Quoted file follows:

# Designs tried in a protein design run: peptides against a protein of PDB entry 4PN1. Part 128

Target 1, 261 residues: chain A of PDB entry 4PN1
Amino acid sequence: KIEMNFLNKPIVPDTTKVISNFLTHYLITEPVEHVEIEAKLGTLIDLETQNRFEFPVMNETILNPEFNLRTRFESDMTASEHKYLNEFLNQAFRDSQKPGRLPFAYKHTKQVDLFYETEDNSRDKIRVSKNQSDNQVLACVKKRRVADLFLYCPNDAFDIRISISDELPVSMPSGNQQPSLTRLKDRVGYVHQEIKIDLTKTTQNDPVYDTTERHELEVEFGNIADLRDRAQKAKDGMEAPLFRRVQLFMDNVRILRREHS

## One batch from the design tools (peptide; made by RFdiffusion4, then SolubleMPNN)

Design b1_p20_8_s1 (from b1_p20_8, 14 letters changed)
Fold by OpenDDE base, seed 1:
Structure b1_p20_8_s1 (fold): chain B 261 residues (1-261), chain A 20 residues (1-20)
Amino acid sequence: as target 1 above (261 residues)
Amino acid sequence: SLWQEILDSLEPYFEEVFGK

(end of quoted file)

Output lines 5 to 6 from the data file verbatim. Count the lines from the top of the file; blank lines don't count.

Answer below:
Design b1_p20_8_s1 (from b1_p20_8, 14 letters changed)
Fold by OpenDDE base, seed 1: